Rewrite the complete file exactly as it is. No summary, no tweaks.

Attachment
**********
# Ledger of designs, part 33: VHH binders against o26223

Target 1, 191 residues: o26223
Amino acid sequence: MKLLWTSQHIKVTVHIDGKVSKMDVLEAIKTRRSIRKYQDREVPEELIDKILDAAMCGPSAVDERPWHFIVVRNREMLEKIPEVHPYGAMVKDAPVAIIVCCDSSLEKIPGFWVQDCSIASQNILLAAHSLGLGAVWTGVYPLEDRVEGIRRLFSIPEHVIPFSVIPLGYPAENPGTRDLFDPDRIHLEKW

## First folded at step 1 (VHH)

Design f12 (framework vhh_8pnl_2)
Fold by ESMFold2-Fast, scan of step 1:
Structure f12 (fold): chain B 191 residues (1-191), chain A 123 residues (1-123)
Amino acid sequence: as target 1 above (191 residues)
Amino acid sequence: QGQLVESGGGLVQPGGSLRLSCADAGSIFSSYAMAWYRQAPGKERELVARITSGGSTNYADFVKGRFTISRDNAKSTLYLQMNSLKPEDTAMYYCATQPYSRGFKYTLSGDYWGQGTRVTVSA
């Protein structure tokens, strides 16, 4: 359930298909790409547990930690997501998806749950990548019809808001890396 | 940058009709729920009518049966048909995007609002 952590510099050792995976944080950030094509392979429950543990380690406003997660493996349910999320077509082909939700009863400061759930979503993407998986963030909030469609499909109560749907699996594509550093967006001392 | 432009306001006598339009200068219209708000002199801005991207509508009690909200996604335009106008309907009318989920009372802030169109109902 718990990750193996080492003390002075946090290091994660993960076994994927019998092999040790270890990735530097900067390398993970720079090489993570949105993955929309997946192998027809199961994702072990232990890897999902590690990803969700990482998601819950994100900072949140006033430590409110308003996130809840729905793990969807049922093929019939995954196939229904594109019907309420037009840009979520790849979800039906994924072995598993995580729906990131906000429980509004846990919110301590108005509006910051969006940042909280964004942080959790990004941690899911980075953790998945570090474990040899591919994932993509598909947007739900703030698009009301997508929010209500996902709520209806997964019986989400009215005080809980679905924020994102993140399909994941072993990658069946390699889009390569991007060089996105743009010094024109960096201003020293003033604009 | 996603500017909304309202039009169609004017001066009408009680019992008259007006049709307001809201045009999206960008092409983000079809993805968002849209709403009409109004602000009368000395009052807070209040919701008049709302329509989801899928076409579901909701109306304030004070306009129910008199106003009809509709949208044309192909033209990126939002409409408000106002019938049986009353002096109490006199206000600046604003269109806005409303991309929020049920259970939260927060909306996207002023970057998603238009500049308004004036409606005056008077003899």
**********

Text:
# Ledger of designs, part 33: VHH binders against o26223

Target 1, 191 residues: o26223
Amino acid sequence: MKLLWTSQHIKVTVHIDGKVSKMDVLEAIKTRRSIRKYQDREVPEELIDKILDAAMCGPSAVDERPWHFIVVRNREMLEKIPEVHPYGAMVKDAPVAIIVCCDSSLEKIPGFWVQDCSIASQNILLAAHSLGLGAVWTGVYPLEDRVEGIRRLFSIPEHVIPFSVIPLGYPAENPGTRDLFDPDRIHLEKW

## First folded at step 1 (VHH)

Design f12 (framework vhh_8pnl_2)
Fold by ESMFold2-Fast, scan of step 1:
Structure f12 (fold): chain B 191 residues (1-191), chain A 123 residues (1-123)
Amino acid sequence: as target 1 above (191 residues)
Amino acid sequence: QGQLVESGGGLVQPGGSLRLSCADAGSIFSSYAMAWYRQAPGKERELVARITSGGSTNYADFVKGRFTISRDNAKSTLYLQMNSLKPEDTAMYYCATQPYSRGFKYTLSGDYWGQGTRVTVSA
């Protein structure tokens, strides 16, 4: 359930298909790409547990930690997501998806749950990548019809808001890396 | 940058009709729920009518049966048909995007609002 952590510099050792995976944080950030094509392979429950543990380690406003997660493996349910999320077509082909939700009863400061759930979503993407998986963030909030469609499909109560749907699996594509550093967006001392 | 432009306001006598339009200068219209708000002199801005991207509508009690909200996604335009106008309907009318989920009372802030169109109902 718990990750193996080492003390002075946090290091994660993960076994994927019998092999040790270890990735530097900067390398993970720079090489993570949105993955929309997946192998027809199961994702072990232990890897999902590690990803969700990482998601819950994100900072949140006033430590409110308003996130809840729905793990969807049922093929019939995954196939229904594109019907309420037009840009979520790849979800039906994924072995598993995580729906990131906000429980509004846990919110301590108005509006910051969006940042909280964004942080959790990004941690899911980075953790998945570090474990040899591919994932993509598909947007739900703030698009009301997508929010209500996902709520209806997964019986989400009215005080809980679905924020994102993140399909994941072993990658069946390699889009390569991007060089996105743009010094024109960096201003020293003033604009 | 996603500017909304309202039009169609004017001066009408009680019992008259007006049709307001809201045009999206960008092409983000079809993805968002849209709403009409109004602000009368000395009052807070209040919701008049709302329509989801899928076409579901909701109306304030004070306009129910008199106003009809509709949208044309192909033209990126939002409409408000106002019938049986009353002096109490006199206000600046604003269109806005409303991309929020049920259970939260927060909306996207002023970057998603238009500049308004004036409606005056008077003899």